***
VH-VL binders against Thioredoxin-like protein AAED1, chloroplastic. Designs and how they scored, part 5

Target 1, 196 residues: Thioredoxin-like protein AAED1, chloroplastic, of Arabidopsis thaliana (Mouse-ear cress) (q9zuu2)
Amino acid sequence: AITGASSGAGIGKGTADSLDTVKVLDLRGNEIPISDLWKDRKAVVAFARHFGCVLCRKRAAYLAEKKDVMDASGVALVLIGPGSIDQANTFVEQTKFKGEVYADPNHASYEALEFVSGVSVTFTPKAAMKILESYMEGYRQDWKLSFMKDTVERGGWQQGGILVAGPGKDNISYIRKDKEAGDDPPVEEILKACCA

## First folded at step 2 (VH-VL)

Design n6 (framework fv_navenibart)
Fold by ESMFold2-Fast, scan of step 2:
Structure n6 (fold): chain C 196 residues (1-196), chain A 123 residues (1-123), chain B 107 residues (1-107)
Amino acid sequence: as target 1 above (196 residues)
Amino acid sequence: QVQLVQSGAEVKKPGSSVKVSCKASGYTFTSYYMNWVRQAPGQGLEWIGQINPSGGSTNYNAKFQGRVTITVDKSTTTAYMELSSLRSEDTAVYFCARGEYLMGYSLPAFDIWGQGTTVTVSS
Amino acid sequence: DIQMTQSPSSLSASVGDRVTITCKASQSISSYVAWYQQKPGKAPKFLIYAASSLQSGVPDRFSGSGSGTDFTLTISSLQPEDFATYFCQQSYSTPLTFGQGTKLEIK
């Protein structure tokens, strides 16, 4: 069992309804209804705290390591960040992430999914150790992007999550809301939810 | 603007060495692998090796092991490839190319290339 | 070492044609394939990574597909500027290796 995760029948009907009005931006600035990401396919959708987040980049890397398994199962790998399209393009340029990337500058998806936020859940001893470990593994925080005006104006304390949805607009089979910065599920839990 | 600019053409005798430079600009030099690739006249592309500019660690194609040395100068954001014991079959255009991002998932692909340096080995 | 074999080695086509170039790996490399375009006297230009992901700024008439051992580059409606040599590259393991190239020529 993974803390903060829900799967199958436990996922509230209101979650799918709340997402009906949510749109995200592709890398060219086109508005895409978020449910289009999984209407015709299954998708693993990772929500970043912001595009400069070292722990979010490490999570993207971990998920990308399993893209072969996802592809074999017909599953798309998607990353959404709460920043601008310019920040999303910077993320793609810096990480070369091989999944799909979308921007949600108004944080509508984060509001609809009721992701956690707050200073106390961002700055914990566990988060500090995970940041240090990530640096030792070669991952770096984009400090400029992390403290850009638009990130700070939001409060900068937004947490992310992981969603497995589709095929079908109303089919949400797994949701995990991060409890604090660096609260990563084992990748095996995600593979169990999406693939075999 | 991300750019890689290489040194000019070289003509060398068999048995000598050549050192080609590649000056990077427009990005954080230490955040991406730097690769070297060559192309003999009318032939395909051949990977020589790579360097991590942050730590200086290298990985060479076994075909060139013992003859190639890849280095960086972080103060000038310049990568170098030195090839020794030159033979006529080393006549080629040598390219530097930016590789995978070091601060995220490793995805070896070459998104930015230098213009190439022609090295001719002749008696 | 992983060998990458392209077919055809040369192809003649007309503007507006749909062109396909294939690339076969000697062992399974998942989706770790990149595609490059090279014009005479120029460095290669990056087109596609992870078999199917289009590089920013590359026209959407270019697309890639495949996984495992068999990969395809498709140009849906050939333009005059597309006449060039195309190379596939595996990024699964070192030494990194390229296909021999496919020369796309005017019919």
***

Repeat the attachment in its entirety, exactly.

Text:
VH-VL binders against Thioredoxin-like protein AAED1, chloroplastic. Designs and how they scored, part 5

Target 1, 196 residues: Thioredoxin-like protein AAED1, chloroplastic, of Arabidopsis thaliana (Mouse-ear cress) (q9zuu2)
Amino acid sequence: AITGASSGAGIGKGTADSLDTVKVLDLRGNEIPISDLWKDRKAVVAFARHFGCVLCRKRAAYLAEKKDVMDASGVALVLIGPGSIDQANTFVEQTKFKGEVYADPNHASYEALEFVSGVSVTFTPKAAMKILESYMEGYRQDWKLSFMKDTVERGGWQQGGILVAGPGKDNISYIRKDKEAGDDPPVEEILKACCA

## First folded at step 2 (VH-VL)

Design n6 (framework fv_navenibart)
Fold by ESMFold2-Fast, scan of step 2:
Structure n6 (fold): chain C 196 residues (1-196), chain A 123 residues (1-123), chain B 107 residues (1-107)
Amino acid sequence: as target 1 above (196 residues)
Amino acid sequence: QVQLVQSGAEVKKPGSSVKVSCKASGYTFTSYYMNWVRQAPGQGLEWIGQINPSGGSTNYNAKFQGRVTITVDKSTTTAYMELSSLRSEDTAVYFCARGEYLMGYSLPAFDIWGQGTTVTVSS
Amino acid sequence: DIQMTQSPSSLSASVGDRVTITCKASQSISSYVAWYQQKPGKAPKFLIYAASSLQSGVPDRFSGSGSGTDFTLTISSLQPEDFATYFCQQSYSTPLTFGQGTKLEIK
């Protein structure tokens, strides 16, 4: 069992309804209804705290390591960040992430999914150790992007999550809301939810 | 603007060495692998090796092991490839190319290339 | 070492044609394939990574597909500027290796 995760029948009907009005931006600035990401396919959708987040980049890397398994199962790998399209393009340029990337500058998806936020859940001893470990593994925080005006104006304390949805607009089979910065599920839990 | 600019053409005798430079600009030099690739006249592309500019660690194609040395100068954001014991079959255009991002998932692909340096080995 | 074999080695086509170039790996490399375009006297230009992901700024008439051992580059409606040599590259393991190239020529 993974803390903060829900799967199958436990996922509230209101979650799918709340997402009906949510749109995200592709890398060219086109508005895409978020449910289009999984209407015709299954998708693993990772929500970043912001595009400069070292722990979010490490999570993207971990998920990308399993893209072969996802592809074999017909599953798309998607990353959404709460920043601008310019920040999303910077993320793609810096990480070369091989999944799909979308921007949600108004944080509508984060509001609809009721992701956690707050200073106390961002700055914990566990988060500090995970940041240090990530640096030792070669991952770096984009400090400029992390403290850009638009990130700070939001409060900068937004947490992310992981969603497995589709095929079908109303089919949400797994949701995990991060409890604090660096609260990563084992990748095996995600593979169990999406693939075999 | 991300750019890689290489040194000019070289003509060398068999048995000598050549050192080609590649000056990077427009990005954080230490955040991406730097690769070297060559192309003999009318032939395909051949990977020589790579360097991590942050730590200086290298990985060479076994075909060139013992003859190639890849280095960086972080103060000038310049990568170098030195090839020794030159033979006529080393006549080629040598390219530097930016590789995978070091601060995220490793995805070896070459998104930015230098213009190439022609090295001719002749008696 | 992983060998990458392209077919055809040369192809003649007309503007507006749909062109396909294939690339076969000697062992399974998942989706770790990149595609490059090279014009005479120029460095290669990056087109596609992870078999199917289009590089920013590359026209959407270019697309890639495949996984495992068999990969395809498709140009849906050939333009005059597309006449060039195309190379596939595996990024699964070192030494990194390229296909021999496919020369796309005017019919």